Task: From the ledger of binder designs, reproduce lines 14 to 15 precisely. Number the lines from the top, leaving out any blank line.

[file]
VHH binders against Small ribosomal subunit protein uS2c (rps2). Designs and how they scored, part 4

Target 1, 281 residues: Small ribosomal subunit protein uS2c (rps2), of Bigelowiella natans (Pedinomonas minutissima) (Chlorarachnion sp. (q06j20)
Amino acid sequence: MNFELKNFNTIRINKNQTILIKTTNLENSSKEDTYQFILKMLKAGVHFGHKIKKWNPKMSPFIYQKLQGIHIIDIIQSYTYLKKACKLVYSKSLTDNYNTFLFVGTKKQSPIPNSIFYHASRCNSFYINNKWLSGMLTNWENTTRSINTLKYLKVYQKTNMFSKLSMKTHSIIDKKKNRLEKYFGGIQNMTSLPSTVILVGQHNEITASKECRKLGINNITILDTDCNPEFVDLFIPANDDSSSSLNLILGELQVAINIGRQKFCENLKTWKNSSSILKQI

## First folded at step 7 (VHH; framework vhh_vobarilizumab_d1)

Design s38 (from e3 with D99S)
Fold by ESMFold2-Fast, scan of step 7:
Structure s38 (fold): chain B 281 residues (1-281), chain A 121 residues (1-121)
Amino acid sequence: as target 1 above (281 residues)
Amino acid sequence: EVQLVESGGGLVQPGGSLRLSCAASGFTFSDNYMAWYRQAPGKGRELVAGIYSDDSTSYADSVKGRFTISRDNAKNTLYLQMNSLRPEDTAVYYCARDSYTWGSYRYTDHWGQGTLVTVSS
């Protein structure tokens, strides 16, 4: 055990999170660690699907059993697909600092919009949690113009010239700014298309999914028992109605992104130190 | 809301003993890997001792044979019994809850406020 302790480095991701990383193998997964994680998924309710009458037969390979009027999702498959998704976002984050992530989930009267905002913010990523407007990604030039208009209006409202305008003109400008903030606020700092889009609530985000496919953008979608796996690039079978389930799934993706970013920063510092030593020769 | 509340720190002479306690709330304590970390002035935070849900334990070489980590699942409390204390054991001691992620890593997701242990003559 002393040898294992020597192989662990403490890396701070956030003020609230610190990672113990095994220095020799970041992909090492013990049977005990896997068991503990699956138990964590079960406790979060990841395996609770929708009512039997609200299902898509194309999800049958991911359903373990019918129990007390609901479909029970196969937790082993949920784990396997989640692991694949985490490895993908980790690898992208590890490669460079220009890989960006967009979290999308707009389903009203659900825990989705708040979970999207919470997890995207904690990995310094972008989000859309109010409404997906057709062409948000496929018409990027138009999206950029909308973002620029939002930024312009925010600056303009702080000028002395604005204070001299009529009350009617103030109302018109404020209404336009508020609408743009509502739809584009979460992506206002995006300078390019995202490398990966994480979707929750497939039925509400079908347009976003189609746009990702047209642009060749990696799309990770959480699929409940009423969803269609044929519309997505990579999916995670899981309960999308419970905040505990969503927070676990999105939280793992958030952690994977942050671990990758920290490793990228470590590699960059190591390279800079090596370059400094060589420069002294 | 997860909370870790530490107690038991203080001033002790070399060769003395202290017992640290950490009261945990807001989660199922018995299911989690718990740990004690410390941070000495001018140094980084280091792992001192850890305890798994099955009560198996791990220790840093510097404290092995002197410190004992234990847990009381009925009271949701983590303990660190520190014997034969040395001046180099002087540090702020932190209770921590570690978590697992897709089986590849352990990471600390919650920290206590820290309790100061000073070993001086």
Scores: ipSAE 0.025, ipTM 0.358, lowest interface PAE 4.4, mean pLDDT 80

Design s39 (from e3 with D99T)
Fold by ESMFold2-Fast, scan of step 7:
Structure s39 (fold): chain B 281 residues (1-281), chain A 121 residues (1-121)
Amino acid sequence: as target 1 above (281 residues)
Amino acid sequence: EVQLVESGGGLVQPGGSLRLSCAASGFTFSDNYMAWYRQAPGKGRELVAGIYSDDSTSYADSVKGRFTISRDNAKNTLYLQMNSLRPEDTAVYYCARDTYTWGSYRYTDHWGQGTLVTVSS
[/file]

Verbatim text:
Structure s39 (fold): chain B 281 residues (1-281), chain A 121 residues (1-121)
Amino acid sequence: as target 1 above (281 residues)